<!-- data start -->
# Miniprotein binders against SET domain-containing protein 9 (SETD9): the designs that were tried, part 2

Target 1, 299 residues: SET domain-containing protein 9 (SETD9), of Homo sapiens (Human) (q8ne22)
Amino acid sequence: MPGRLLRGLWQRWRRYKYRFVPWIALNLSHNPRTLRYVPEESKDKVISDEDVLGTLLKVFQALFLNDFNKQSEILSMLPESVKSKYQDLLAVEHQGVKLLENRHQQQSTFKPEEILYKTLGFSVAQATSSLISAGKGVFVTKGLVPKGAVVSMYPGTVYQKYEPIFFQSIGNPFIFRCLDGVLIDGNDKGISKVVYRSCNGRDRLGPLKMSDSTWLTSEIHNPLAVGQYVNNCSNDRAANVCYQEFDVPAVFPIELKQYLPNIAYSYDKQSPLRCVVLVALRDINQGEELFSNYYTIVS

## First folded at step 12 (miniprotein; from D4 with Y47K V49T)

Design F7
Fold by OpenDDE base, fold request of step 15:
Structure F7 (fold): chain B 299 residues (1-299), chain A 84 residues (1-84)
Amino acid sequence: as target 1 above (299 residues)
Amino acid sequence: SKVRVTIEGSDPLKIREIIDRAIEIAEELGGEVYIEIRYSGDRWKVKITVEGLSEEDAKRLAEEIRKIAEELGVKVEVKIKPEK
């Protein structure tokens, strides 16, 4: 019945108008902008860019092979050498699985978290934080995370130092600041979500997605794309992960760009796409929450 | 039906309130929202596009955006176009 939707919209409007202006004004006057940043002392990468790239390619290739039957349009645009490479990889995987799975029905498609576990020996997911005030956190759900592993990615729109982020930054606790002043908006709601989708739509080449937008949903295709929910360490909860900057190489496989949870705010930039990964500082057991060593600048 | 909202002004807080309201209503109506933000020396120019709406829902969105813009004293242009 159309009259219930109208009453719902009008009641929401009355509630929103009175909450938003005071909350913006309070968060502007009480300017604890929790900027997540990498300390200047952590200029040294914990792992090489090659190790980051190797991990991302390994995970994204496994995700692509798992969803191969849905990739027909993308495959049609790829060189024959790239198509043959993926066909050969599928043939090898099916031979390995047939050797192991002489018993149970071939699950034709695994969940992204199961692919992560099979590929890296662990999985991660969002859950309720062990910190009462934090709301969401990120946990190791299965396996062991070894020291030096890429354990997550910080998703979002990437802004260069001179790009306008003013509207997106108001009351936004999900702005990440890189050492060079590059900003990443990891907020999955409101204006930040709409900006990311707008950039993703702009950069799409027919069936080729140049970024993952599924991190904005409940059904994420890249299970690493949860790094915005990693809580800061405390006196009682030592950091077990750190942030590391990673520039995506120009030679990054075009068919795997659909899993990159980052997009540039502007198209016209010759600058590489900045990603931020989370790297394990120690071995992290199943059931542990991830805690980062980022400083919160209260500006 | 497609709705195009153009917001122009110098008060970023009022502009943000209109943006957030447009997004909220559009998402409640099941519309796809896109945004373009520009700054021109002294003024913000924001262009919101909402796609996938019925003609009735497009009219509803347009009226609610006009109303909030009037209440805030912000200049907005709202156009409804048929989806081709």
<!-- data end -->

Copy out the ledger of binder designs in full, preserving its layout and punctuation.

# Miniprotein binders against SET domain-containing protein 9 (SETD9): the designs that were tried, part 2

Target 1, 299 residues: SET domain-containing protein 9 (SETD9), of Homo sapiens (Human) (q8ne22)
Amino acid sequence: MPGRLLRGLWQRWRRYKYRFVPWIALNLSHNPRTLRYVPEESKDKVISDEDVLGTLLKVFQALFLNDFNKQSEILSMLPESVKSKYQDLLAVEHQGVKLLENRHQQQSTFKPEEILYKTLGFSVAQATSSLISAGKGVFVTKGLVPKGAVVSMYPGTVYQKYEPIFFQSIGNPFIFRCLDGVLIDGNDKGISKVVYRSCNGRDRLGPLKMSDSTWLTSEIHNPLAVGQYVNNCSNDRAANVCYQEFDVPAVFPIELKQYLPNIAYSYDKQSPLRCVVLVALRDINQGEELFSNYYTIVS

## First folded at step 12 (miniprotein; from D4 with Y47K V49T)

Design F7
Fold by OpenDDE base, fold request of step 15:
Structure F7 (fold): chain B 299 residues (1-299), chain A 84 residues (1-84)
Amino acid sequence: as target 1 above (299 residues)
Amino acid sequence: SKVRVTIEGSDPLKIREIIDRAIEIAEELGGEVYIEIRYSGDRWKVKITVEGLSEEDAKRLAEEIRKIAEELGVKVEVKIKPEK
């Protein structure tokens, strides 16, 4: 019945108008902008860019092979050498699985978290934080995370130092600041979500997605794309992960760009796409929450 | 039906309130929202596009955006176009 939707919209409007202006004004006057940043002392990468790239390619290739039957349009645009490479990889995987799975029905498609576990020996997911005030956190759900592993990615729109982020930054606790002043908006709601989708739509080449937008949903295709929910360490909860900057190489496989949870705010930039990964500082057991060593600048 | 909202002004807080309201209503109506933000020396120019709406829902969105813009004293242009 159309009259219930109208009453719902009008009641929401009355509630929103009175909450938003005071909350913006309070968060502007009480300017604890929790900027997540990498300390200047952590200029040294914990792992090489090659190790980051190797991990991302390994995970994204496994995700692509798992969803191969849905990739027909993308495959049609790829060189024959790239198509043959993926066909050969599928043939090898099916031979390995047939050797192991002489018993149970071939699950034709695994969940992204199961692919992560099979590929890296662990999985991660969002859950309720062990910190009462934090709301969401990120946990190791299965396996062991070894020291030096890429354990997550910080998703979002990437802004260069001179790009306008003013509207997106108001009351936004999900702005990440890189050492060079590059900003990443990891907020999955409101204006930040709409900006990311707008950039993703702009950069799409027919069936080729140049970024993952599924991190904005409940059904994420890249299970690493949860790094915005990693809580800061405390006196009682030592950091077990750190942030590391990673520039995506120009030679990054075009068919795997659909899993990159980052997009540039502007198209016209010759600058590489900045990603931020989370790297394990120690071995992290199943059931542990991830805690980062980022400083919160209260500006 | 497609709705195009153009917001122009110098008060970023009022502009943000209109943006957030447009997004909220559009998402409640099941519309796809896109945004373009520009700054021109002294003024913000924001262009919101909402796609996938019925003609009735497009009219509803347009009226609610006009109303909030009037209440805030912000200049907005709202156009409804048929989806081709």